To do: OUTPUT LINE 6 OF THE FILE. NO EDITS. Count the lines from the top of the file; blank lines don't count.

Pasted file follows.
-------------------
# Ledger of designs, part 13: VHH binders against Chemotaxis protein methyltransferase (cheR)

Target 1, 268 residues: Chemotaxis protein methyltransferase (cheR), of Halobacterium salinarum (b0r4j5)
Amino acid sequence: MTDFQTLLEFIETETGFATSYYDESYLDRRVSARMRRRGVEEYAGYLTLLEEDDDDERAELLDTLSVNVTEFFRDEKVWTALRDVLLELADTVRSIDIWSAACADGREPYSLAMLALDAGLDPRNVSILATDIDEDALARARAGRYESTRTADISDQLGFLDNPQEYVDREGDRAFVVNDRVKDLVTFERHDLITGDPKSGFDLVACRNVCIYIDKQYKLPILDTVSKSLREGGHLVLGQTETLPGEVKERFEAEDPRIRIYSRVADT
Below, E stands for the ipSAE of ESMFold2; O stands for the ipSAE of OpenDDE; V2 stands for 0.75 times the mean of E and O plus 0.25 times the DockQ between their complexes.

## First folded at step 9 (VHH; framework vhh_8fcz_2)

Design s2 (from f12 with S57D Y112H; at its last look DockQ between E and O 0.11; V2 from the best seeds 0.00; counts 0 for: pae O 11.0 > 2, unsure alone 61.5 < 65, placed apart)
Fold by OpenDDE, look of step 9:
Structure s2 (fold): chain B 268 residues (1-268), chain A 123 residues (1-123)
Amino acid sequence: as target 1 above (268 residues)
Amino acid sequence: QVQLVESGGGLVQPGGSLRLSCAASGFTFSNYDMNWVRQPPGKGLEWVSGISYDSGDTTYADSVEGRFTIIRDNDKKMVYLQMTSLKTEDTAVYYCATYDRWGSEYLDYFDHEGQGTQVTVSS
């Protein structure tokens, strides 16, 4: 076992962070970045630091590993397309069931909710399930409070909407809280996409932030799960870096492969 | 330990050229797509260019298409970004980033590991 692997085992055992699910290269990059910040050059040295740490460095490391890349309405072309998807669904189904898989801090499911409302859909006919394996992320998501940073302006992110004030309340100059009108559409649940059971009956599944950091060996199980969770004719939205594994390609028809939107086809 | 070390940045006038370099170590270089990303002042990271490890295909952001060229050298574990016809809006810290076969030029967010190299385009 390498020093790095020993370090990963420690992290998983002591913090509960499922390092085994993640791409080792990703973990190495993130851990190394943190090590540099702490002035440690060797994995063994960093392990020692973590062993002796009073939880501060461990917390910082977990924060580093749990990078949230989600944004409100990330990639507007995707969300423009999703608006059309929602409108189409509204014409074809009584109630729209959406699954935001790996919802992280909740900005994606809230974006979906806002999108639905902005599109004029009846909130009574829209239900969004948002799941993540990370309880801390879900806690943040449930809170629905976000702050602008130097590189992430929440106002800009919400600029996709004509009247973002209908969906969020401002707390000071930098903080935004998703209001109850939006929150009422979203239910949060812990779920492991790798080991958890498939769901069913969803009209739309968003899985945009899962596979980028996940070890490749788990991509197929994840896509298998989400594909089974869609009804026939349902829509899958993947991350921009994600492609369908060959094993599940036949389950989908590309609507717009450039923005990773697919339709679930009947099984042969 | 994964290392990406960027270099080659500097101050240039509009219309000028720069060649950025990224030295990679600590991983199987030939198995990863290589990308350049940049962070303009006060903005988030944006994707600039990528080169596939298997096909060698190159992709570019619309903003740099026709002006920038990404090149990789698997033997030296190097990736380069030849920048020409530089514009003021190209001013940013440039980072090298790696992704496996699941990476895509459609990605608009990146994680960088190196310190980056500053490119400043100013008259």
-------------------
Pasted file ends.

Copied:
Design s2 (from f12 with S57D Y112H; at its last look DockQ between E and O 0.11; V2 from the best seeds 0.00; counts 0 for: pae O 11.0 > 2, unsure alone 61.5 < 65, placed apart)